The opening hesitant descending second intervals of the first movement are indicative of Haydn's influence. The first theme is likewise Haydnesque or Mozartian in character, but the following flam?boyant scale passages already hint at a later style. The second movement is unpretentious and lyrical, a rather transparent imitation of Mozart. The concluding Rondo is a fast, merry movement, not thematically very inventive -the short main theme is repeated throughout the movement -but it is concise and not boring by any means. It is a very youthful classical style, and a secondary theme near the end is almost a direct quotation from Mozart.
A. Z.
About the Artists
Since its founding in 1978 by Misha Rachlevsky, Renaissance Concerts has become a major cultural resource in Michigan, serving an audience of over 200,000 people through more than 500 live concerts and radio broadcasts. In July 1979 Renaissance Concerts launched the "Nightcap with Mozart" series of latenight chamber concerts in the Birmingham Unitarian Church in Bloomfield Hills, a series which provides an intriguing and entertaining alternative to more commonplace latenight entertainments. An additional space for chamber music was then found in the Edsel & Eleanor Ford House in Grosse Pointe Shores, which continues to be one of the group's most popular locales. The 198182 season was highlighted by the introduction of the "Music for a Renaissance City" series at Detroit's Orchestra Hall. Another audience was found in 1982 by introducing a series of weekday luncheon concerts at the Ford House targeted primarily at senior citizens. To date, the program has served over seventy senior citizen and community groups in the tricounty area. Pro?viding further outreach in the community is Detroit's classical music station WQRSFM, which has cosponsored many of the activities of Renaissance Concerts since 1979. This cooperation be?tween WQRS and Renaissance Concerts represented the station's first cosponsorship arrangement with a local arts organization.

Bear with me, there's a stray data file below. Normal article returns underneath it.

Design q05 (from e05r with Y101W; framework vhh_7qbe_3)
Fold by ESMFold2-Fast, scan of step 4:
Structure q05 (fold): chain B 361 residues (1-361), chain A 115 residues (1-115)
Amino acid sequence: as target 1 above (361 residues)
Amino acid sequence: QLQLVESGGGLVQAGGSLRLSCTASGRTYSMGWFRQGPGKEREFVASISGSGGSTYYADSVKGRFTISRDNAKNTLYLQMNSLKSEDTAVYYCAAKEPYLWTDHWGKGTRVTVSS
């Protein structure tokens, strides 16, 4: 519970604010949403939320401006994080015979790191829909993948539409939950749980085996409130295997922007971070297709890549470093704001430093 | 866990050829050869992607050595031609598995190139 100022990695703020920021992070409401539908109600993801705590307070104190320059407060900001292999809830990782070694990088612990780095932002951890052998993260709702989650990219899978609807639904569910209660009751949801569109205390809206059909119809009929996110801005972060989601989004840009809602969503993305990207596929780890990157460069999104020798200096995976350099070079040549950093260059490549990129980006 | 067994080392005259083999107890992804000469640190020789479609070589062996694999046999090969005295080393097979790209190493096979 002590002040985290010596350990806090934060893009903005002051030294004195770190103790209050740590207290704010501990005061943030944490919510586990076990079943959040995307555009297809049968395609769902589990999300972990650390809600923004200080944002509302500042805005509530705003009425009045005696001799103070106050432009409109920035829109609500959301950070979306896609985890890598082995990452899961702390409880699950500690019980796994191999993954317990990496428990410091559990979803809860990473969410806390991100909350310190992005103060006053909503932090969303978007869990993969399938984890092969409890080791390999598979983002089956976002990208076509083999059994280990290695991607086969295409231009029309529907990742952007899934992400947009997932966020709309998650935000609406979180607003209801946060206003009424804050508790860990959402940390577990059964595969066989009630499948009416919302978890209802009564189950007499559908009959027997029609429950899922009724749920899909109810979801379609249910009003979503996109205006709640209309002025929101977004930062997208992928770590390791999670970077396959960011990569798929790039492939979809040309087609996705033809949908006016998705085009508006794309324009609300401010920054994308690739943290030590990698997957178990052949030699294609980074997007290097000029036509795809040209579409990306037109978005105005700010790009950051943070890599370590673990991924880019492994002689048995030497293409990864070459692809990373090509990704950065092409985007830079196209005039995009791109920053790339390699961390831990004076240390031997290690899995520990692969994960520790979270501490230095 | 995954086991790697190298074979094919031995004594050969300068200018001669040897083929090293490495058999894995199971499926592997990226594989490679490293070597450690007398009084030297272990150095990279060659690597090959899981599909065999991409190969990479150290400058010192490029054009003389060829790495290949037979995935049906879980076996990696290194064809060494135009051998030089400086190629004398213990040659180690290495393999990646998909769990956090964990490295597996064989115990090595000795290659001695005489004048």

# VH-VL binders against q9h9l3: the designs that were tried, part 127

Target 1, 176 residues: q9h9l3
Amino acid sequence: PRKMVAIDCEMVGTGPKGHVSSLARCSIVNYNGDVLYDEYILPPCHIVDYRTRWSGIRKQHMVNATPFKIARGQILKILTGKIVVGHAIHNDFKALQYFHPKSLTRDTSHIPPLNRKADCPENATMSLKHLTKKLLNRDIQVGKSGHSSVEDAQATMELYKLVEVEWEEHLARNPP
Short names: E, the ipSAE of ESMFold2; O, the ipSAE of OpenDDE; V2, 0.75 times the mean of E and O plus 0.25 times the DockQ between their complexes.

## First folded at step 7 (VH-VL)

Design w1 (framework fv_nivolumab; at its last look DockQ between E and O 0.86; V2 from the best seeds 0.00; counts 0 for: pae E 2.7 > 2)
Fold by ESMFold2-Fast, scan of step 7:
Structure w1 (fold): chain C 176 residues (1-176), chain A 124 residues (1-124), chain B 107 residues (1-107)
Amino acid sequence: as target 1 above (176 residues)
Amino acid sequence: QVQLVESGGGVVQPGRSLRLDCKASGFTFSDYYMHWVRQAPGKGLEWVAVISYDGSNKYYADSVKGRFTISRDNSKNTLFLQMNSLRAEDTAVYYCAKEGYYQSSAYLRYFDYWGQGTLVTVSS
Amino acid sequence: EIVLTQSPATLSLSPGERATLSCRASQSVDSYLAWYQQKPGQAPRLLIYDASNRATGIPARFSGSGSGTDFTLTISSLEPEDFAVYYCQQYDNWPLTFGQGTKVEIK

In January 1984 Renaissance Concerts announced the formation of the Renaissance City Chamber Players, a conductorless ensemble of eleven string virtuosi chosen from 500 applicants in nation?wide auditions. Performing as a chamber orchestra and in quartets, trios, and other combinations, this fulltime ensemble provides chamber music concerts in a variety of settings and locations. Its first full season, 198485, included series at Orchestra Hall, the Edsel & Eleanor Ford House, and "Nightcap with Mozart" in Bloomfield Hills.